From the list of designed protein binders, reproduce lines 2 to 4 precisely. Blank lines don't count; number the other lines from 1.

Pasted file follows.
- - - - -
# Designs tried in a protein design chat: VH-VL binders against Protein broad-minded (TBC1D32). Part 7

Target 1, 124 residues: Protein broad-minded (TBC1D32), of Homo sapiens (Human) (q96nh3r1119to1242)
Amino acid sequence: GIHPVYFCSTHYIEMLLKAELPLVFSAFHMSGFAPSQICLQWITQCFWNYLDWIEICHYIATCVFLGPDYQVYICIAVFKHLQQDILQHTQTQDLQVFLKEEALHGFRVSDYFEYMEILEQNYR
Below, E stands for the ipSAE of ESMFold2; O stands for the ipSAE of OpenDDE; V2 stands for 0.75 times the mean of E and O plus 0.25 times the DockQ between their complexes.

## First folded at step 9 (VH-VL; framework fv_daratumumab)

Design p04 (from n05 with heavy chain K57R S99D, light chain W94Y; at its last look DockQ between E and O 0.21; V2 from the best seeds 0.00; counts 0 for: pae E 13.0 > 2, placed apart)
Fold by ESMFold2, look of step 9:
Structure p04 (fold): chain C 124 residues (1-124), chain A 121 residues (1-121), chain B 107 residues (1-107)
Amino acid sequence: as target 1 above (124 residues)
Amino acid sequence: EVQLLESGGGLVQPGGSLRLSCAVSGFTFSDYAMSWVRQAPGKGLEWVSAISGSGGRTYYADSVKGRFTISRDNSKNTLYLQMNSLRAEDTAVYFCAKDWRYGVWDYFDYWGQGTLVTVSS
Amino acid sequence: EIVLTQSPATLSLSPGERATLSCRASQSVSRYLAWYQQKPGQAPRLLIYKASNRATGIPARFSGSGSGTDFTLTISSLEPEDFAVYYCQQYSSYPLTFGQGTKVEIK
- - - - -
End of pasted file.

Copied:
Target 1, 124 residues: Protein broad-minded (TBC1D32), of Homo sapiens (Human) (q96nh3r1119to1242)
Amino acid sequence: GIHPVYFCSTHYIEMLLKAELPLVFSAFHMSGFAPSQICLQWITQCFWNYLDWIEICHYIATCVFLGPDYQVYICIAVFKHLQQDILQHTQTQDLQVFLKEEALHGFRVSDYFEYMEILEQNYR
Below, E stands for the ipSAE of ESMFold2; O stands for the ipSAE of OpenDDE; V2 stands for 0.75 times the mean of E and O plus 0.25 times the DockQ between their complexes.